Sittin On A Porch

Sittin On A Porch
Our little back porch

Wednesday, February 8, 2012

So much to say

There is just so much life.  Or my favorite quote from Lily, "There is too much nature out here"  only in this case, it is too much life.  And lots of emotions.

January 31 2012 would have been my doody headed (thank you Ms Moon, perfect saying)husband's and my 26th wedding anniversary.  February 2nd (yes, ground hog day) he would have been 61.  When I woke each of those days I knew what day it was, but seemed fine.  It is not that we were happily ever after, but this is the first time those anniversaries of marriage and of life were missed.  Even with as big of a mess we were in we still always spoke to each other on those days.  Until this year.  He is gone now.  And there is a peace and serenity in that knowledge.  For so many reasons, especially because his struggles are over.  He was a struggler.  And he reveled in all the struggles he surrounded himself.  And this year, no struggles.  Just peace.  Just memories.  Memories of my life.  Our life for many years.  And separate already for many years.

Maybe that is why I am still so touched by a sadness I witnessed Monday.  Other Bob and I were driving back from washing the toy when we both saw, or maybe we felt it or maybe smelled it.  I am not sure.  On the side of the road in front of the new pecan stand was the man who lives there.  The one that used to work at Winn Dixie.  Now he has the pecan stand and sells all kinds of local produce, honey and pecans.  He has two black dogs.  Good, well behaved, sweet dogs.  But on Monday he was on his knees, one of the dogs head laid in his lap.  still.  very still.  The sorrow, the anguish, the sadness, the utter despair this man felt for this loss lifted unseen through the air swirling with the energy of the sheer emotion.  Other Bob and I  both felt the loss and the overwhelming emotion coming from the man.  Behind him maybe 10 feet was an older gentleman.  Still.  Frozen.  witness to this loss.  over whelmed and yet there.  Standing back, holding the other dog.  The dog staring at the man and the still dog.  He too was strangely still and frozen as if not a part of the scene in front of him.  Maybe they were too close.  I still fell an over whelming sadness close on my heart and think of the man and the man watching and the dog watching and the other dog.  lying very still.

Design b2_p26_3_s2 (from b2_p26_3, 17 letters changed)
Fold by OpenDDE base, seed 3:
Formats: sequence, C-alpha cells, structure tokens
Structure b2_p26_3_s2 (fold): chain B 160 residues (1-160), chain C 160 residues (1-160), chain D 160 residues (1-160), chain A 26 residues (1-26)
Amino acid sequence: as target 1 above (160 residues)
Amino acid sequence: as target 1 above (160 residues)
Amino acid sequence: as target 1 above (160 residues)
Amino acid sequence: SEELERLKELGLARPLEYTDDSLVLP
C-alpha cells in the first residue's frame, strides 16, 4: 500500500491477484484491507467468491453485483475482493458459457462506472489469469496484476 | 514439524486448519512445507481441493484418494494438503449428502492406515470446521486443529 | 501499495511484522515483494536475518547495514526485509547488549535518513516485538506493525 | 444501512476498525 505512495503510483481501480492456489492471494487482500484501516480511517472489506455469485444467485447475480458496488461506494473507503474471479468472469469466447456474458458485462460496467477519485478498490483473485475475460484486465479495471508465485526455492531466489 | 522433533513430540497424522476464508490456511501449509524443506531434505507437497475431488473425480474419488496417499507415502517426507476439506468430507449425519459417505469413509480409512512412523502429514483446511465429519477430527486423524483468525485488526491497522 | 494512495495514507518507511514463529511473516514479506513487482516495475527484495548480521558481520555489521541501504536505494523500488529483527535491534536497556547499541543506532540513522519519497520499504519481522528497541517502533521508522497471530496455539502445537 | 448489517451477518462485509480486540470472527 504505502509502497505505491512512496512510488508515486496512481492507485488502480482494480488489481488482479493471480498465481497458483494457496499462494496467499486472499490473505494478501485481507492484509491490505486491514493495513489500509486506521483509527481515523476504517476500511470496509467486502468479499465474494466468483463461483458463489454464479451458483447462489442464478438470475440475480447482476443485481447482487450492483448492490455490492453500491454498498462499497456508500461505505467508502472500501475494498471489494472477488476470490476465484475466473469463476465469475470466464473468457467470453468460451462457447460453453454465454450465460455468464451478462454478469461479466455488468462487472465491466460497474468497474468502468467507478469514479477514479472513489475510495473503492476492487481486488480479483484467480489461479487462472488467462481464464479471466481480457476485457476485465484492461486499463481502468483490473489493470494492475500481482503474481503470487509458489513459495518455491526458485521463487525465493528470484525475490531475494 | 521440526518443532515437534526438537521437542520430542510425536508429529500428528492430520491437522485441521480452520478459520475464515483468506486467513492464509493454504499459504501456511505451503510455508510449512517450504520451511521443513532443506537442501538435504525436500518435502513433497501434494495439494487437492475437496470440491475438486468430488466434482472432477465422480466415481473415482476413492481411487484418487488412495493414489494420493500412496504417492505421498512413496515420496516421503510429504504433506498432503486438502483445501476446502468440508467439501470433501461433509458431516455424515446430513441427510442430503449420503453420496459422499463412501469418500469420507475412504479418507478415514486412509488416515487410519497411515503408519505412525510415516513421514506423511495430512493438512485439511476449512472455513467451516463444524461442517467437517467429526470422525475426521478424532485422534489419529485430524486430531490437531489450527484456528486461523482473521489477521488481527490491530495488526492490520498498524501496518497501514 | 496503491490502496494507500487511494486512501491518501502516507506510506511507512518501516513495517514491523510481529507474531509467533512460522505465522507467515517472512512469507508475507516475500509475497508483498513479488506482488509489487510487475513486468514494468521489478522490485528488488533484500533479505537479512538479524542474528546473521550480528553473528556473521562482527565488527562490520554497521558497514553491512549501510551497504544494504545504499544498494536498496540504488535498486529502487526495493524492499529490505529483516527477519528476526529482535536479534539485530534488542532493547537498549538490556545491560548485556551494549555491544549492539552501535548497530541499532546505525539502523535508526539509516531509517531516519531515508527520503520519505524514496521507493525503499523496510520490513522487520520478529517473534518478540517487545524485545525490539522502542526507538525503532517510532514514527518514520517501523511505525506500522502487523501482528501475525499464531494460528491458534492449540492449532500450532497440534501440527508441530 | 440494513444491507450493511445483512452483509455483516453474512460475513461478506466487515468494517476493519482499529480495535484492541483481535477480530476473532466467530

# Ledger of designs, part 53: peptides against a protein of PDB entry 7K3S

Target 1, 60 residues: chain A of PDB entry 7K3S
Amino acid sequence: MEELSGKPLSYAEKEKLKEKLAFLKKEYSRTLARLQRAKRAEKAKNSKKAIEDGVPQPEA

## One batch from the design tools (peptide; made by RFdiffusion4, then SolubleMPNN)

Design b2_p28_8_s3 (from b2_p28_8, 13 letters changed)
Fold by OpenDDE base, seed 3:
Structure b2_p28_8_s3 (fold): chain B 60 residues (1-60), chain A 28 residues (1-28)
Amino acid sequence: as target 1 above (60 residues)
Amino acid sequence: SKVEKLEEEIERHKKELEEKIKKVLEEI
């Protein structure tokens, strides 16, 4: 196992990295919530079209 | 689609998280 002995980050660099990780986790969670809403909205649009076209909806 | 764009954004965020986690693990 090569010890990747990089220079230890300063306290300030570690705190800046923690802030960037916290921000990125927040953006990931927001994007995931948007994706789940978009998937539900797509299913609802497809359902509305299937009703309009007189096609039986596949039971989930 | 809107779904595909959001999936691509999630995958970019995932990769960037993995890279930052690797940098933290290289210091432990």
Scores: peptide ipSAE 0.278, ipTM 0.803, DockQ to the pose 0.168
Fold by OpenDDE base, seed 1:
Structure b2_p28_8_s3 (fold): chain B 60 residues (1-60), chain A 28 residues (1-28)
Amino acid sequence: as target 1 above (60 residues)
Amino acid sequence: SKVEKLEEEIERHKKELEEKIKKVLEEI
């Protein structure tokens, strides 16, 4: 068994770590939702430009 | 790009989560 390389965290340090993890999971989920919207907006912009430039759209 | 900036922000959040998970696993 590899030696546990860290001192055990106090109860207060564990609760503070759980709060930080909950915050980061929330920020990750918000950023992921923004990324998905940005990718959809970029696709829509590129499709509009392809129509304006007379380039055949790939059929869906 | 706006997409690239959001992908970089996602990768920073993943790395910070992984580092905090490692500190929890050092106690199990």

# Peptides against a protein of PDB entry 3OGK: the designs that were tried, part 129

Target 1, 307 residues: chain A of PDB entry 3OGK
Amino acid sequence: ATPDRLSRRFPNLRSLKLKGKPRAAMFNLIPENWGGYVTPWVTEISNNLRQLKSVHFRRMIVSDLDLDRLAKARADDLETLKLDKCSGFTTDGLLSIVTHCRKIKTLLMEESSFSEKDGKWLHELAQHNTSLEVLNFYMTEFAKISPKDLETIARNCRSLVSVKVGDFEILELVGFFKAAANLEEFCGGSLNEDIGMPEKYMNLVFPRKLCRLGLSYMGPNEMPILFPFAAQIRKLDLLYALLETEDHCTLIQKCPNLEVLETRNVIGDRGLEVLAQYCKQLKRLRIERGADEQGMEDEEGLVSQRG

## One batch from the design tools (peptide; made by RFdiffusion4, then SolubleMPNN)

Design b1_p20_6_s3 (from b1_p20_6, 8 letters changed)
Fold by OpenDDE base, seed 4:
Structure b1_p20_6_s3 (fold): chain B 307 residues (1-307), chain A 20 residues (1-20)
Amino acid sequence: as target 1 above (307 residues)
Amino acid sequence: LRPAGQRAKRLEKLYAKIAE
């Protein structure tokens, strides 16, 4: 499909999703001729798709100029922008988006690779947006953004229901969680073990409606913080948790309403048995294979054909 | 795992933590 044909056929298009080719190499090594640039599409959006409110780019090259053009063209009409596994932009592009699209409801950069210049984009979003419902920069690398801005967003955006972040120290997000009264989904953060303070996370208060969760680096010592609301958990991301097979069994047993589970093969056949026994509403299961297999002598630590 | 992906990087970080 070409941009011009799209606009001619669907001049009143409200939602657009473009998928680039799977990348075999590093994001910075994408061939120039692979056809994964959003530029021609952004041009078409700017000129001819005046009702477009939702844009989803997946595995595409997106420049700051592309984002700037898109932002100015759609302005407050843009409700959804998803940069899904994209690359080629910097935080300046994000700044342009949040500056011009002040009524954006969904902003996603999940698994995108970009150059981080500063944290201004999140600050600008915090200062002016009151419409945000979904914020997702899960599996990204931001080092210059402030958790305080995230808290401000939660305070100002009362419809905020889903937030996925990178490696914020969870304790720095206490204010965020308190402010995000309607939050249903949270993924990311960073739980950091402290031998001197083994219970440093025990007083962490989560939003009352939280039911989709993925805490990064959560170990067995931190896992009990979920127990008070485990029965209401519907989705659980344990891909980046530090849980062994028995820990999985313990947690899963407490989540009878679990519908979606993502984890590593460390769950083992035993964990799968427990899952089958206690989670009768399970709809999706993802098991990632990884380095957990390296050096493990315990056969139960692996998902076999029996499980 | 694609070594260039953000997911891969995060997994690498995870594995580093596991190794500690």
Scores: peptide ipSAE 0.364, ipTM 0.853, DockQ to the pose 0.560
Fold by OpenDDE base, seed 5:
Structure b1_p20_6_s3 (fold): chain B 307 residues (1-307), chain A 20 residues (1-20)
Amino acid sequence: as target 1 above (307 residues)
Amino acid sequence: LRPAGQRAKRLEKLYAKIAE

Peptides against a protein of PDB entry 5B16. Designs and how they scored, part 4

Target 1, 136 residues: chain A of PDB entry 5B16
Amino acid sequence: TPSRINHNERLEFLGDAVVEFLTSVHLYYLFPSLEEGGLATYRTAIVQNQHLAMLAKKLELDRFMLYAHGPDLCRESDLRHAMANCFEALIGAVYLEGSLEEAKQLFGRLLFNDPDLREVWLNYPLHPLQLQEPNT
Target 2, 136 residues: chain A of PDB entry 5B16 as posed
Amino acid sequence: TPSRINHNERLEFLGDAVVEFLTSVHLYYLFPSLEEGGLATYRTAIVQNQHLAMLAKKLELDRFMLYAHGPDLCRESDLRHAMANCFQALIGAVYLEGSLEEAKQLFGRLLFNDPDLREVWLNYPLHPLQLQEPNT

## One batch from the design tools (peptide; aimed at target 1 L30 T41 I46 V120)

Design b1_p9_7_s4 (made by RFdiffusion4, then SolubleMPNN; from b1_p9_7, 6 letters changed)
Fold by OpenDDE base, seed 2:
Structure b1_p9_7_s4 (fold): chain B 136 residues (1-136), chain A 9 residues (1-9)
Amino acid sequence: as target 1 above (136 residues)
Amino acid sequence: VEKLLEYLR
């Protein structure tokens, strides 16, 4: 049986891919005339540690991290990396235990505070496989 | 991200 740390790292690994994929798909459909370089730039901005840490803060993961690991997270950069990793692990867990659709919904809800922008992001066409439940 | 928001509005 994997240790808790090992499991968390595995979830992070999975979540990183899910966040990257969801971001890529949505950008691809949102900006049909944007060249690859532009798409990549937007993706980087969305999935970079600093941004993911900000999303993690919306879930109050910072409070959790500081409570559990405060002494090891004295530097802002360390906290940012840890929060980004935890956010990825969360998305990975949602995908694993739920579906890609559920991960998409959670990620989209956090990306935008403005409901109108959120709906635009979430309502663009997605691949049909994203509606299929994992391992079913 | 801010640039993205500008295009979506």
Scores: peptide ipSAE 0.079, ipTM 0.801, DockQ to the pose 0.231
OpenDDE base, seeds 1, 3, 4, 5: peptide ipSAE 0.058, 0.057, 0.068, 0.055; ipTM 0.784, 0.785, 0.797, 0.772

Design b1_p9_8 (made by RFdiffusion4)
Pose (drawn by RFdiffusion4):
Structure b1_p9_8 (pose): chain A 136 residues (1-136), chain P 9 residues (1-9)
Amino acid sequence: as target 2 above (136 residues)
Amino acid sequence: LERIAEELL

I am also very tired and so a little more emotional.  I have had a hard time getting to sleep.  Getting my mind to relax.  To unwind and slow down.  The preview show is tomorrow and the rehearsals have been charged with anxiety, joy, playfulness, forgetfulness and phones going off at the wrong time or not going off at the right time.  Monday's rehearsal pulled together and was magical.  We had a show.  Tuesday was even better when it came to the characters personalities coming out.  But as often happens following a great rehearsal, this one was not as good on the lines.  And I was certainly no better on the lights and phones.  Sometimes it would ring when they were dialing.  Or they would dial and put the phone up to their ear and it would continue to ring.  I was trying out everything.  Looking for the best way to start the music on time.  developing the precision needed for the show.  By the end of the show I was able to watch the actors more and the computer less.  The lights are going pretty well.  They are fine actually, but I can still improve there, and plan to. 

But by the time I get home and then talk to Dad.  Oh, and maybe fix something to eat, it is late and I can not sleep.  This play is on my mind.  My Dad is on my mind.  My health is on my mind.  How happy I am in so many ways right now.  The same place I have been for a while, but right now, well, I guess I am just stopping to enjoy what I have.  And I have The Fantasticks on my mine and I am getting anxious to join the play, the rehearsals, the work, the experience of that production.  An opportunity that I never dreamed possible. 

I also have the Murder Mystery on my mind.  Auditions are the end of this month.  Then spring will be turning into summer.  I will have time with Christopher, and Dad and I are planning a vacation.  Something special.  Something that I know will make it him happy.